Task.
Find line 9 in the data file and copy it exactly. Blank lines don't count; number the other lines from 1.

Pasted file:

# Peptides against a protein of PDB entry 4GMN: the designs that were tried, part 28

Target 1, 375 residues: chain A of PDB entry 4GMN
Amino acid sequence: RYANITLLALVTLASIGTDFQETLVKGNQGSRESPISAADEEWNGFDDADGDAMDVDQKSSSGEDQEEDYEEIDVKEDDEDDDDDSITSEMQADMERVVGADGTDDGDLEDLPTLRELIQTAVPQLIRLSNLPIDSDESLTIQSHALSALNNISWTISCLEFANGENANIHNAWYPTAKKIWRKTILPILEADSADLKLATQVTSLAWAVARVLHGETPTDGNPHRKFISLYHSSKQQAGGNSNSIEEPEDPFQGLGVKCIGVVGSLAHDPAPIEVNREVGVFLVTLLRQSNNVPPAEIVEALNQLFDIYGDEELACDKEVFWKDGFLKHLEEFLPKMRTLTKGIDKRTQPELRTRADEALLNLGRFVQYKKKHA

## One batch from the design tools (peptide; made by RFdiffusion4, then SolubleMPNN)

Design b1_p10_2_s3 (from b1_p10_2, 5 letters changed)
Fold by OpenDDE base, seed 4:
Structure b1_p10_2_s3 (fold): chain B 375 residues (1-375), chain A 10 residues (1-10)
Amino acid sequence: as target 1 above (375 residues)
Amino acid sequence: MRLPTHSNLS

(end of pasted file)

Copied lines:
Amino acid sequence: MRLPTHSNLS